DRIC bridge ‘isn’t a dream anymore,’ says Michigan’s transportation director
The Windsor Star/Dave Battagello
Michigan’s roads boss expects property acquisition and demolition to start this summer in the Detroit industrial community of Delray to make room for the new downriver Canada-U.S. bridge.
“This isn’t a dream anymore — it is going to happen,” Michigan’s transportation director Kirk Steudle told county road officials at their annual convention in Lansing on Wednesday.
In a story that appeared in the Detroit News, Steudle indicated he expects more than $600 million budgeted by the Canadian government for the Detroit River International Crossing project will start flowing next month.
The Michigan Department of Transportation will be assigned to oversee property purchases in southwest Detroit.
“Sometime in April or so, we ought to have money in Transport Canada’s hands that can start with the property acquisition – and I think that’s what you’ll see this summer … demolition and site clearing going on,” Steudle told members of the County Road Association of Michigan, according to the Detroit News.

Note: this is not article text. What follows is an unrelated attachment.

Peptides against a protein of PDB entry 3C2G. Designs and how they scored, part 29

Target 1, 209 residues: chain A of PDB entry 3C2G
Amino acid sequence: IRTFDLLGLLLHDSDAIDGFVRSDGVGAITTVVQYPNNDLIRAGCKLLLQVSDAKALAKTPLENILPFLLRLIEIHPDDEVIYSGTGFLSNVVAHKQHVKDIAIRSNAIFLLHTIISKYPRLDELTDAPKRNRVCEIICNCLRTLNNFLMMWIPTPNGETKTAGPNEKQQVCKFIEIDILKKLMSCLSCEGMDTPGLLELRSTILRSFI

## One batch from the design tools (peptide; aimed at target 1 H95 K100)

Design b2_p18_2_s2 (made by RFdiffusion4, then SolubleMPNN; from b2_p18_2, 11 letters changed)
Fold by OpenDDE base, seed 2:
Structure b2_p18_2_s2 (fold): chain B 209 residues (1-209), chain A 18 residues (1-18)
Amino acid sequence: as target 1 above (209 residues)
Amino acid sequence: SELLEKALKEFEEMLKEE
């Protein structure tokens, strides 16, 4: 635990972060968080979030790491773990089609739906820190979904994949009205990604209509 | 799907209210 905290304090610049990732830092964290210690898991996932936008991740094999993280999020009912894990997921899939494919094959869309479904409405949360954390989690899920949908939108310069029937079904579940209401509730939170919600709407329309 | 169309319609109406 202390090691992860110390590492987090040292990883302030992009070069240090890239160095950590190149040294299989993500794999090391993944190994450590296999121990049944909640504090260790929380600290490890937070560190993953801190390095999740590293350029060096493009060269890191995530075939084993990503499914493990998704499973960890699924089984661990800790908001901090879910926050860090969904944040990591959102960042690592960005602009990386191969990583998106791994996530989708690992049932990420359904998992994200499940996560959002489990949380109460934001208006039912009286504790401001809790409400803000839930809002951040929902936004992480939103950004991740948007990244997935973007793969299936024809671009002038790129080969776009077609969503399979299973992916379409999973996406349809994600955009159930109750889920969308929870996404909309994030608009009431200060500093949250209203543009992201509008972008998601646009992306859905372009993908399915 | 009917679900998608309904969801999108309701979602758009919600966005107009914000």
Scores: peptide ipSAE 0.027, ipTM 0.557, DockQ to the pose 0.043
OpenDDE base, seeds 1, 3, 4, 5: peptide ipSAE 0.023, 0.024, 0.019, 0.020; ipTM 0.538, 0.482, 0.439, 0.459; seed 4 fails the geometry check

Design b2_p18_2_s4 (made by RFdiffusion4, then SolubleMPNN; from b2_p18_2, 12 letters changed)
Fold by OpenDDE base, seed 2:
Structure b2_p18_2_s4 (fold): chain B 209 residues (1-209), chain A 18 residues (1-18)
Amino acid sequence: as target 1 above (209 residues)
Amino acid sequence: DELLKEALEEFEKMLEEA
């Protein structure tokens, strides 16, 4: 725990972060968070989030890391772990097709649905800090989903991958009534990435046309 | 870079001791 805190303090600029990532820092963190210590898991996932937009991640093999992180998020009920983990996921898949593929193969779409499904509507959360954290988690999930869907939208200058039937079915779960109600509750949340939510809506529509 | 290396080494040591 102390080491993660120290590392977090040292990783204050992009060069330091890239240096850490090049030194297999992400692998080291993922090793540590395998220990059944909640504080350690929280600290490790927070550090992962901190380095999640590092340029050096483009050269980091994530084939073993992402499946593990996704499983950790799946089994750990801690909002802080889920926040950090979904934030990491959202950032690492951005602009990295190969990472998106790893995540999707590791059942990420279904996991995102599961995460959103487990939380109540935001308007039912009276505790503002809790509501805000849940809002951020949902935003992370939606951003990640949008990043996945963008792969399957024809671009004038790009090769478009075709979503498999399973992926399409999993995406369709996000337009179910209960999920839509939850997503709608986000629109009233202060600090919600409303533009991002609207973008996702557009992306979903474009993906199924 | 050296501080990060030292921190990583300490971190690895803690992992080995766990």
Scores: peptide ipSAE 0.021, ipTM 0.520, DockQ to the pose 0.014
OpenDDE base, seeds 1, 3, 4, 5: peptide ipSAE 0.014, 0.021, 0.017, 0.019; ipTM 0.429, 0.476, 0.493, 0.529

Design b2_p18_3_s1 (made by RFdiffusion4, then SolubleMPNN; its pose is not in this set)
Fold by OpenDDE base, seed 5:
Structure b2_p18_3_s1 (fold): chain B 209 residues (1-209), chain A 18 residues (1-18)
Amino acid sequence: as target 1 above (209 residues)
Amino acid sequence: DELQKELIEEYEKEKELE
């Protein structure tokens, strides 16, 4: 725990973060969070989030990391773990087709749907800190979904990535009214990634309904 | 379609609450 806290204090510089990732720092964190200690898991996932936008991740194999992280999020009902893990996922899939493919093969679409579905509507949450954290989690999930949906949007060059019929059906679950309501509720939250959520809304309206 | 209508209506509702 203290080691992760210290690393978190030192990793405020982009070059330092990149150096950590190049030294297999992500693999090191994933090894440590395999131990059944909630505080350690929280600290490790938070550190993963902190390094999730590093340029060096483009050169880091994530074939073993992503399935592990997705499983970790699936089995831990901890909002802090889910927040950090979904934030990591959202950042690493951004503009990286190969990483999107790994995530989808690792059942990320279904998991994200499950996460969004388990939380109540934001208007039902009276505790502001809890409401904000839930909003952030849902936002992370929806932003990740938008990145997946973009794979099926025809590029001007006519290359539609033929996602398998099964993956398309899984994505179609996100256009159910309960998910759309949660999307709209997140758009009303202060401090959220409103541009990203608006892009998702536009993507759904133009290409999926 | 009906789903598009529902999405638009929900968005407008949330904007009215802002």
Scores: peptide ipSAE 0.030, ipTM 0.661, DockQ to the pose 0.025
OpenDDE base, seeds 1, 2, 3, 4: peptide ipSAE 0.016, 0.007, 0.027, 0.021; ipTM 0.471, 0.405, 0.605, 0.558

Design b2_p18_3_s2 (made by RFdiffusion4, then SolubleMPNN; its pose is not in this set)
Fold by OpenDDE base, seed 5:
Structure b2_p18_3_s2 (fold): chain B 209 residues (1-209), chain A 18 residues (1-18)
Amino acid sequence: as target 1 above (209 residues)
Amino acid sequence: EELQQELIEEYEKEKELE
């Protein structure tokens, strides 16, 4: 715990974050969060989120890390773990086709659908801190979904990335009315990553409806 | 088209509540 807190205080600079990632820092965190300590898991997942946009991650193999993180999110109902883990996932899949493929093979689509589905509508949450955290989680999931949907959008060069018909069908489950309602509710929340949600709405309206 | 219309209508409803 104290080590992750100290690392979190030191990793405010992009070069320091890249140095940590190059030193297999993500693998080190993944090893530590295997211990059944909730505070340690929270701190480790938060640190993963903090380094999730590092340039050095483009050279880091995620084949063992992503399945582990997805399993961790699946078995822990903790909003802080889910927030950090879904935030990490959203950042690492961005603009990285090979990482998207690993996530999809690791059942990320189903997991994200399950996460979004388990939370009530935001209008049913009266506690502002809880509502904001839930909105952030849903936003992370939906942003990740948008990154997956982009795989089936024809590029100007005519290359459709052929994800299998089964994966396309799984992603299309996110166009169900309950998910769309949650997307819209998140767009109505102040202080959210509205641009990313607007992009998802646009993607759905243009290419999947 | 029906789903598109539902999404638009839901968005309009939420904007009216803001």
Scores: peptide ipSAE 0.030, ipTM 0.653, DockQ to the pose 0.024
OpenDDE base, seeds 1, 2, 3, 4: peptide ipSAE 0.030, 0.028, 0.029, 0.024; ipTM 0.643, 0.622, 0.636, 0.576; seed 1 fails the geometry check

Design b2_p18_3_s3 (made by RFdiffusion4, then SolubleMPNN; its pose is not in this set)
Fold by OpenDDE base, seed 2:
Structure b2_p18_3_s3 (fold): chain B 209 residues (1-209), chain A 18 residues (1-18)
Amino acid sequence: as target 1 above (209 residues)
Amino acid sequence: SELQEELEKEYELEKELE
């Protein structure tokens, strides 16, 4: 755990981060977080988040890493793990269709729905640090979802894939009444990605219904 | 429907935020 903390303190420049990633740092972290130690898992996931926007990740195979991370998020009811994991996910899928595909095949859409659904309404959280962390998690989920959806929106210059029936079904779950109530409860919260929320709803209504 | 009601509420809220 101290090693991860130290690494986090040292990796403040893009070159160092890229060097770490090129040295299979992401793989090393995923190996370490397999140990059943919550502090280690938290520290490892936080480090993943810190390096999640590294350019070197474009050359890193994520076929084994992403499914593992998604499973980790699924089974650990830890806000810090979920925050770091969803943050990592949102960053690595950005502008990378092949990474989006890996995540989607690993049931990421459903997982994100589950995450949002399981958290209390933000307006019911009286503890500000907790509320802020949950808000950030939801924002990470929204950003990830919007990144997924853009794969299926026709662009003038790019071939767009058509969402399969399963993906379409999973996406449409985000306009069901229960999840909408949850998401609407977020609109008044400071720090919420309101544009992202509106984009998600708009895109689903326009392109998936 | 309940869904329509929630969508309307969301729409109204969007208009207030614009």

Transport Canada officials would not comment Wednesday about the flow of funds to MDOT, but spokesman Mark Butler confirmed title searches are underway for properties needed in Delray.
“Canada is now in the process of completing title searches and advancing engineering design work for the properties on the U.S. side needed for the project,” he said. “This will form the budget for land acquisition and utility relocation in Michigan.”
Canada’s federal government has agreed to pay nearly all costs associated with the bridge, plus feeder roads and property purchases in Detroit for the DRIC project – with the exception of the U.S. Customs plaza which is projected to cost $250 million.
Backers of the project were hopeful the Obama administration would include funds for the customs plaza in the proposed U.S. federal budget which was unveiled on Tuesday – but that failed to happen.
Some fear unless Congress approves spending for the customs plaza in Detroit before the end of this year, completion of the DRIC bridge will be delayed beyond its scheduled opening date of 2020.
Steudle described the lack of funding for the customs plaza in Obama’s budget plan as a “little hiccup,” the News reported.
“The U.S. federal government has said ‘build me a Taj Mahal but I don’t want to pay a penny. In fact, I don’t even want to put people in there, you pay for all of that,’” he said. “And we’ve vehemently opposed (that).
“It’s one of about 50 things going on and this will get resolved … and we’ll get through it.”